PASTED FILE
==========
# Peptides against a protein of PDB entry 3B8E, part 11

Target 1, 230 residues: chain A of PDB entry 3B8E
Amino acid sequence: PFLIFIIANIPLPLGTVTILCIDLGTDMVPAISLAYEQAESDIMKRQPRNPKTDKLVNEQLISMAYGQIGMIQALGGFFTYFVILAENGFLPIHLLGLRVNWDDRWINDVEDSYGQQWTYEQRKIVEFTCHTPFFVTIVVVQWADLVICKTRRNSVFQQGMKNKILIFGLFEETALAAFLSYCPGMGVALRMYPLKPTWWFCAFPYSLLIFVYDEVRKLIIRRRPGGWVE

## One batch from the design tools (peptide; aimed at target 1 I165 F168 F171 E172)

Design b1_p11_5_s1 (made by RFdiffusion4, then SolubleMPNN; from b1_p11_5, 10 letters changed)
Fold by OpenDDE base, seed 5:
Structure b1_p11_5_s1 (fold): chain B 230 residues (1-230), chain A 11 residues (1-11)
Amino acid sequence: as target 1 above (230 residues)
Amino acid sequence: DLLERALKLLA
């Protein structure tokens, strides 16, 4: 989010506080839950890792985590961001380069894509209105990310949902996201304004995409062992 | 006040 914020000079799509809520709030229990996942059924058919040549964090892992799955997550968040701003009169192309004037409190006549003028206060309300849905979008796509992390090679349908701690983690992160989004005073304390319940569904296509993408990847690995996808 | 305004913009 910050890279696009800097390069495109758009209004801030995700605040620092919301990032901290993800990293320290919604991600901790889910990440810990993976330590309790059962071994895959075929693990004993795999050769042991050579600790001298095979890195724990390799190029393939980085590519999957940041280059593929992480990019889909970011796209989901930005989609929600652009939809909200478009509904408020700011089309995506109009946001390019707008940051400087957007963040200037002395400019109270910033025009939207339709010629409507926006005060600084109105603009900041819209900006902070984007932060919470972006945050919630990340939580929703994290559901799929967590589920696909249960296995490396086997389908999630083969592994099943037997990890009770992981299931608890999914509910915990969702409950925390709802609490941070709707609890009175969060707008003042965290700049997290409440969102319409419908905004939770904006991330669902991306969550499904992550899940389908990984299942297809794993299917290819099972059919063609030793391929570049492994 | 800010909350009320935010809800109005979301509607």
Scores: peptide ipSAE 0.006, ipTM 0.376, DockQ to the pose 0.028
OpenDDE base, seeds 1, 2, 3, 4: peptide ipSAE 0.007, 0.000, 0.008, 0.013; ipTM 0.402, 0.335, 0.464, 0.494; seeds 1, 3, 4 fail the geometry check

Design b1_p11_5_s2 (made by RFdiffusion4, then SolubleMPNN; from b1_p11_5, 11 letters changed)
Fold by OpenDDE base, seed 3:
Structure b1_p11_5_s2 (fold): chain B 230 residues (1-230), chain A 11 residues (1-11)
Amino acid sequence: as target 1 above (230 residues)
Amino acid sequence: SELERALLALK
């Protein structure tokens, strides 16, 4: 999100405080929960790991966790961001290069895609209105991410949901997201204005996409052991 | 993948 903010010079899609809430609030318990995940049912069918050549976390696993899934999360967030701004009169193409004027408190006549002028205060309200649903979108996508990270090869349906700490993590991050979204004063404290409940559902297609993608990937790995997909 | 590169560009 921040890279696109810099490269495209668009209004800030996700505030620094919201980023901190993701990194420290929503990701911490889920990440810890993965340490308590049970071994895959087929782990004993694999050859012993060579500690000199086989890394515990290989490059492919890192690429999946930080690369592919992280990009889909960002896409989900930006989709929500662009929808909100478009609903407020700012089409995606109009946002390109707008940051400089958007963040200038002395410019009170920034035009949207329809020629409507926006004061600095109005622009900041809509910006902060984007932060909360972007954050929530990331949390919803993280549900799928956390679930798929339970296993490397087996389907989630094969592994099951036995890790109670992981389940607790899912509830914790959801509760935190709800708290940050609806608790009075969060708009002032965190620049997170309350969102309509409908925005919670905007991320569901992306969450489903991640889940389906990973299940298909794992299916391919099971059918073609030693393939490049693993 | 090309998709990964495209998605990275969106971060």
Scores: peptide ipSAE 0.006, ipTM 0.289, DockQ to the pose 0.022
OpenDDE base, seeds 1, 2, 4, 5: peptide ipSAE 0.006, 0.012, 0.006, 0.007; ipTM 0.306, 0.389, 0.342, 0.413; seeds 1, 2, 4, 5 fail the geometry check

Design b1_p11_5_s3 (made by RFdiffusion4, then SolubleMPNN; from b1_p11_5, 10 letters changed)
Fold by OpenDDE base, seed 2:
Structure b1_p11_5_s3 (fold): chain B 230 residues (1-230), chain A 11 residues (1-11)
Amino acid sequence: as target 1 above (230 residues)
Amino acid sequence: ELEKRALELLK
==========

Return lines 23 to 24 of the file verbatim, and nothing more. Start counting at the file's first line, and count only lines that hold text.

Structure b1_p11_5_s3 (fold): chain B 230 residues (1-230), chain A 11 residues (1-11)
Amino acid sequence: as target 1 above (230 residues)